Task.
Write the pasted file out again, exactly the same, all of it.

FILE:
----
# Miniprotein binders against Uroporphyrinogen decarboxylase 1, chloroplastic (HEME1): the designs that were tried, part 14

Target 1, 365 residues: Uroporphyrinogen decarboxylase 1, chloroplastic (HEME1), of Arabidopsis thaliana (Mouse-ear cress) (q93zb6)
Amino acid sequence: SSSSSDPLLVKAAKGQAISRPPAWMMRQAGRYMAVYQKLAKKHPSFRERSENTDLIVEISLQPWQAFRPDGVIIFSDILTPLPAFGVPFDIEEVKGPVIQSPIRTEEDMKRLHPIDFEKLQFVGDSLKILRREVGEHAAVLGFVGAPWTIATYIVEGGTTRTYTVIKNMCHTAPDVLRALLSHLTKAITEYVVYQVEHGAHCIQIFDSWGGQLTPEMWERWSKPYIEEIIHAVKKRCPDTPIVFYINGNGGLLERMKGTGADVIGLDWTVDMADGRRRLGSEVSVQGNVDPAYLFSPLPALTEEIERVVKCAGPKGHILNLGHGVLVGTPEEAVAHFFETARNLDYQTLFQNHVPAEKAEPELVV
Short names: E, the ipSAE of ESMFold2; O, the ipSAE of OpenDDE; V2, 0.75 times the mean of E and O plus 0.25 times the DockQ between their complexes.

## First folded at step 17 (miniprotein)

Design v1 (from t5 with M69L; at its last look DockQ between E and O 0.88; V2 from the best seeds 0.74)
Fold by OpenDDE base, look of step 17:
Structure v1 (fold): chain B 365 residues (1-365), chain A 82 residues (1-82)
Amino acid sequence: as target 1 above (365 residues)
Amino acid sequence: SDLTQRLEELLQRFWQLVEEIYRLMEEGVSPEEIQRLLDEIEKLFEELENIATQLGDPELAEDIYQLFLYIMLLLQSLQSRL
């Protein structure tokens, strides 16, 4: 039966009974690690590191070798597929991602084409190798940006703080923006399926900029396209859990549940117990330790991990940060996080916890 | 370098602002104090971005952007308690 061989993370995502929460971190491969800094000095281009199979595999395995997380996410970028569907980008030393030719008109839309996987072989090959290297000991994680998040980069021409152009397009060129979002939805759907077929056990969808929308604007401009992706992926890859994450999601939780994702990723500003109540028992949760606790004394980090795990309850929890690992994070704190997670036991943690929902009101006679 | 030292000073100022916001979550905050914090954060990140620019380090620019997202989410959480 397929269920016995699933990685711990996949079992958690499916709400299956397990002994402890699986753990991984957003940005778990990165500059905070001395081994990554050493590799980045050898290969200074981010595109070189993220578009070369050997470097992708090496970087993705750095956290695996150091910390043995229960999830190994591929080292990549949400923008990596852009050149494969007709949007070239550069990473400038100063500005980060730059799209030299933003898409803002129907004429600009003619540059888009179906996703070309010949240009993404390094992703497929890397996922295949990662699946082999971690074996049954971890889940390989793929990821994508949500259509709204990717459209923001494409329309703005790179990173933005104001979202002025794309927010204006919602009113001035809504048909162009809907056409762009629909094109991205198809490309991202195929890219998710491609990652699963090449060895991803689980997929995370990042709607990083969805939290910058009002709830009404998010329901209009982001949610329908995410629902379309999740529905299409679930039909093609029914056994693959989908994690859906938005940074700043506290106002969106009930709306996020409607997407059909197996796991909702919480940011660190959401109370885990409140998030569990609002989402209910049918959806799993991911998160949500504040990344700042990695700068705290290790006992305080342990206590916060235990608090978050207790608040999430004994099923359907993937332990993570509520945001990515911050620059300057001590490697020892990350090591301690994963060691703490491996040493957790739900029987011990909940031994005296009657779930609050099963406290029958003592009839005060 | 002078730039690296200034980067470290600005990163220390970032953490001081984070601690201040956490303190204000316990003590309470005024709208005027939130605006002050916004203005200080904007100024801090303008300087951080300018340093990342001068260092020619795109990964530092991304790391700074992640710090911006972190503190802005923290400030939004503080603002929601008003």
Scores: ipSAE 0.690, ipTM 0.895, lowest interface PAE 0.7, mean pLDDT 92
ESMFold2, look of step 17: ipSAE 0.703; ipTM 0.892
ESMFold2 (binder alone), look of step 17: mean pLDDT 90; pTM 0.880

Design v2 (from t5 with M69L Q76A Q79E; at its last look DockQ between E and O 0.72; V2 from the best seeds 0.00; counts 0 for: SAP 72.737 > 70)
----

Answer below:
# Miniprotein binders against Uroporphyrinogen decarboxylase 1, chloroplastic (HEME1): the designs that were tried, part 14

Target 1, 365 residues: Uroporphyrinogen decarboxylase 1, chloroplastic (HEME1), of Arabidopsis thaliana (Mouse-ear cress) (q93zb6)
Amino acid sequence: SSSSSDPLLVKAAKGQAISRPPAWMMRQAGRYMAVYQKLAKKHPSFRERSENTDLIVEISLQPWQAFRPDGVIIFSDILTPLPAFGVPFDIEEVKGPVIQSPIRTEEDMKRLHPIDFEKLQFVGDSLKILRREVGEHAAVLGFVGAPWTIATYIVEGGTTRTYTVIKNMCHTAPDVLRALLSHLTKAITEYVVYQVEHGAHCIQIFDSWGGQLTPEMWERWSKPYIEEIIHAVKKRCPDTPIVFYINGNGGLLERMKGTGADVIGLDWTVDMADGRRRLGSEVSVQGNVDPAYLFSPLPALTEEIERVVKCAGPKGHILNLGHGVLVGTPEEAVAHFFETARNLDYQTLFQNHVPAEKAEPELVV
Short names: E, the ipSAE of ESMFold2; O, the ipSAE of OpenDDE; V2, 0.75 times the mean of E and O plus 0.25 times the DockQ between their complexes.

## First folded at step 17 (miniprotein)

Design v1 (from t5 with M69L; at its last look DockQ between E and O 0.88; V2 from the best seeds 0.74)
Fold by OpenDDE base, look of step 17:
Structure v1 (fold): chain B 365 residues (1-365), chain A 82 residues (1-82)
Amino acid sequence: as target 1 above (365 residues)
Amino acid sequence: SDLTQRLEELLQRFWQLVEEIYRLMEEGVSPEEIQRLLDEIEKLFEELENIATQLGDPELAEDIYQLFLYIMLLLQSLQSRL
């Protein structure tokens, strides 16, 4: 039966009974690690590191070798597929991602084409190798940006703080923006399926900029396209859990549940117990330790991990940060996080916890 | 370098602002104090971005952007308690 061989993370995502929460971190491969800094000095281009199979595999395995997380996410970028569907980008030393030719008109839309996987072989090959290297000991994680998040980069021409152009397009060129979002939805759907077929056990969808929308604007401009992706992926890859994450999601939780994702990723500003109540028992949760606790004394980090795990309850929890690992994070704190997670036991943690929902009101006679 | 030292000073100022916001979550905050914090954060990140620019380090620019997202989410959480 397929269920016995699933990685711990996949079992958690499916709400299956397990002994402890699986753990991984957003940005778990990165500059905070001395081994990554050493590799980045050898290969200074981010595109070189993220578009070369050997470097992708090496970087993705750095956290695996150091910390043995229960999830190994591929080292990549949400923008990596852009050149494969007709949007070239550069990473400038100063500005980060730059799209030299933003898409803002129907004429600009003619540059888009179906996703070309010949240009993404390094992703497929890397996922295949990662699946082999971690074996049954971890889940390989793929990821994508949500259509709204990717459209923001494409329309703005790179990173933005104001979202002025794309927010204006919602009113001035809504048909162009809907056409762009629909094109991205198809490309991202195929890219998710491609990652699963090449060895991803689980997929995370990042709607990083969805939290910058009002709830009404998010329901209009982001949610329908995410629902379309999740529905299409679930039909093609029914056994693959989908994690859906938005940074700043506290106002969106009930709306996020409607997407059909197996796991909702919480940011660190959401109370885990409140998030569990609002989402209910049918959806799993991911998160949500504040990344700042990695700068705290290790006992305080342990206590916060235990608090978050207790608040999430004994099923359907993937332990993570509520945001990515911050620059300057001590490697020892990350090591301690994963060691703490491996040493957790739900029987011990909940031994005296009657779930609050099963406290029958003592009839005060 | 002078730039690296200034980067470290600005990163220390970032953490001081984070601690201040956490303190204000316990003590309470005024709208005027939130605006002050916004203005200080904007100024801090303008300087951080300018340093990342001068260092020619795109990964530092991304790391700074992640710090911006972190503190802005923290400030939004503080603002929601008003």
Scores: ipSAE 0.690, ipTM 0.895, lowest interface PAE 0.7, mean pLDDT 92
ESMFold2, look of step 17: ipSAE 0.703; ipTM 0.892
ESMFold2 (binder alone), look of step 17: mean pLDDT 90; pTM 0.880

Design v2 (from t5 with M69L Q76A Q79E; at its last look DockQ between E and O 0.72; V2 from the best seeds 0.00; counts 0 for: SAP 72.737 > 70)